ATLANTA, GA— September 30, 2020 — The COVID-19 pandemic has largely uprooted cancer research with cancelled and delayed clinical research trials. This impact has not only slowed research pivotal to finding a cure and improving treatment and care but potentially reversing the immense progress that has been made – threatening the welfare of cancer patients today and into the future.
Dr. Monica Buchanan, Senior Medical Science Liaison at GRAIL, spoke to the policy needed to address these setbacks and support future discoveries during ACS CAN’s policy forum, Cancer Research.
"Despite decades of investment, cancer is still projected to become the world's leading killer by 2021. There's still plenty of work to be done and we still need to have plenty of resources — particularly in our current economic environment — to be able to continue with that research,” noted Buchannan, emphasizing the need for federal funding to continue and increase in light of the pandemic’s impact on clinical research trials.
The forum also highlighted recent progress by leading Georgia hospitals and a focus on what areas cancer research can have the most promising impact.
" If we were able to detect more cancers in early stage disease, finding it before people start showing symptoms, we could improve patient outcomes for this cancer. Right now, 71% of all cancer deaths are for cancer that are not screened for. In fact, only 5% are for cancers out there today are regularly screened for in people without symptoms. Finding a way to identify all of those other cancers is really the most pressing, unmet need in early cancer detection today,” added Dr. Buchanan.
Panelists also brought attention to the critical support legislation could provide in tackling another issue within cancer research – a lack of representation in trials due to barriers to care. The Henrietta Lacks Enhancing Cancer Research Act would ensure health equity in clinical research trials by requiring an analysis of current policies in cancer clinical trials that directly impact participation rates for underrepresented groups.
"About 80 to 95% of our patients are African-Americans so access becomes a real big component with respect to balancing out those inequities,” shared Dr. Eric Flenaugh, a pulmonologist at Grady Health System and professor at Morehouse College. “We have to focus on where exactly those problems are and target our research efforts towards those inequities with specific goals on how to overcome them."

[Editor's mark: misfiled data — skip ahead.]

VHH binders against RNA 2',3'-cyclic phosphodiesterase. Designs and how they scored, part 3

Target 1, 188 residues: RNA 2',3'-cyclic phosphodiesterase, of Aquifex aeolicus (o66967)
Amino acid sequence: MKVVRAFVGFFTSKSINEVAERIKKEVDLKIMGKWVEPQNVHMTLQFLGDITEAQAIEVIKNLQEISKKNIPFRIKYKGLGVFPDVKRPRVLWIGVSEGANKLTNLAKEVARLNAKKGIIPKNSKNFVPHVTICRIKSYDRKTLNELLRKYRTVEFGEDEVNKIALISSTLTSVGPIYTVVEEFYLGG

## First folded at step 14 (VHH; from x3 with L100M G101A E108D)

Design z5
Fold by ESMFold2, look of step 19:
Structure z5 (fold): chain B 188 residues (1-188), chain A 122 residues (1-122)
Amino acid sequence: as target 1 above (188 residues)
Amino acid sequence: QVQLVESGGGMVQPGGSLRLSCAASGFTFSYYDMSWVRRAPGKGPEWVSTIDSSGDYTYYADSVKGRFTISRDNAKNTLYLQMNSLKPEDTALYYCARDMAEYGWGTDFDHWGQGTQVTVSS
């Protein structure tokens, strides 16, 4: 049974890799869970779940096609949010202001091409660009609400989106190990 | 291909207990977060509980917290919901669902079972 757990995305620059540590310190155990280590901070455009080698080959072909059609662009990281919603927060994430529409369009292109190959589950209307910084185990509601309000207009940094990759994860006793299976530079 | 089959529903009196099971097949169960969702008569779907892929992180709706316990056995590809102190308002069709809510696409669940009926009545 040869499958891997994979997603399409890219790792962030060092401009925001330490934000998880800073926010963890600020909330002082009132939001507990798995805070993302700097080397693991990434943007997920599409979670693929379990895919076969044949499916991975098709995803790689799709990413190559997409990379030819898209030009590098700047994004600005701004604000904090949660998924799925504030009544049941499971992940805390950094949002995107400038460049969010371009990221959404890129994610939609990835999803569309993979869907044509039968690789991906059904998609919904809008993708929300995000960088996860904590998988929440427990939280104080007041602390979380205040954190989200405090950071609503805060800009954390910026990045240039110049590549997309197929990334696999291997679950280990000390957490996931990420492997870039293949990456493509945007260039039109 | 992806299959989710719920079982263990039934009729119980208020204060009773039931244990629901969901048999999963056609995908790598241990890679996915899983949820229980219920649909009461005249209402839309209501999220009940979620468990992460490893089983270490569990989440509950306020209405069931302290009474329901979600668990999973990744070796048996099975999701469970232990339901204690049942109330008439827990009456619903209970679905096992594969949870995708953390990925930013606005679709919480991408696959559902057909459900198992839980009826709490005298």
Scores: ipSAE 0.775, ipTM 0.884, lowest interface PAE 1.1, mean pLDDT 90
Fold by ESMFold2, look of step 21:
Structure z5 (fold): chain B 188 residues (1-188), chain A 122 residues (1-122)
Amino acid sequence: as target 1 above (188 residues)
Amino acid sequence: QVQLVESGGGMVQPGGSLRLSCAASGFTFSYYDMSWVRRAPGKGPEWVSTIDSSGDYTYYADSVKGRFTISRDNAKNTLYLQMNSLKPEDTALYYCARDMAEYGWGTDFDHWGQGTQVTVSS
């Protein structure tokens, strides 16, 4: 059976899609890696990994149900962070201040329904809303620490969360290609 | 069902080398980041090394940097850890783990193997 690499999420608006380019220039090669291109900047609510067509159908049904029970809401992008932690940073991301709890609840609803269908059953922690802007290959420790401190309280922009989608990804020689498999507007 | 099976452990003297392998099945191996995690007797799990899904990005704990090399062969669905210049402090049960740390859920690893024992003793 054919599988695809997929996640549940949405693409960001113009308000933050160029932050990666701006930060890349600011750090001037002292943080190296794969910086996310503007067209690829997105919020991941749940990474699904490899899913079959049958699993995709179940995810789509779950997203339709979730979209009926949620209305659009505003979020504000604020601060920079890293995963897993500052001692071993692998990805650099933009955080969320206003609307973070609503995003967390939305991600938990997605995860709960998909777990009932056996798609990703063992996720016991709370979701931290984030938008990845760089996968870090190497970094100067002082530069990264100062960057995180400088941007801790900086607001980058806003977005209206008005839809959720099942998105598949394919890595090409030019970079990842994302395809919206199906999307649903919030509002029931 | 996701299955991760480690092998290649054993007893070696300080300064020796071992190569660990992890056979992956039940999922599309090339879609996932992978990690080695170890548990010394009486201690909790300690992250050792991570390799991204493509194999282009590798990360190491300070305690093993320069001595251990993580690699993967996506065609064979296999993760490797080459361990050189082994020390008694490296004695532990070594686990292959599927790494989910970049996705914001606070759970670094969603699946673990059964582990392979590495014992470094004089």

Other special guests included Pooja Mishra, Director of Cancer Center at Grady Hospital; Alicia Harrison, Supervisor Oncology Patient Navigator and Radiation Oncology Nurse with Northwest Georgia Health Systems; Dr. Joanna Wardwell-Ozgo, American Cancer Society researcher and postdoctoral fellow at Emory University School of Medicine; and Rev. Jill Henning, triple negative breast cancer survivor and Assistant to the Bishop for Leadership and Administration for the Southeastern Synod of the Evangelical Lutheran Church. The event was held virtually and sponsored by Foundation Medicine, GRAIL, Grady Health System, PhRMA, AstraZeneca, Bristol-Myers Squibb, Amgen, Janssen Oncology, Takeda, GRI-Alleset, Genentech and Pfizer.
About ACS CAN
ACS CAN, the nonprofit, nonpartisan advocacy affiliate of the American Cancer Society, supports evidence-based policy and legislative solutions designed to eliminate cancer as a major health problem. ACS CAN works to encourage elected officials and candidates to make cancer a top national priority. ACS CAN gives ordinary people extraordinary power to fight cancer with the training and tools they need to make their voices heard. For more information, visit www.acscan.org.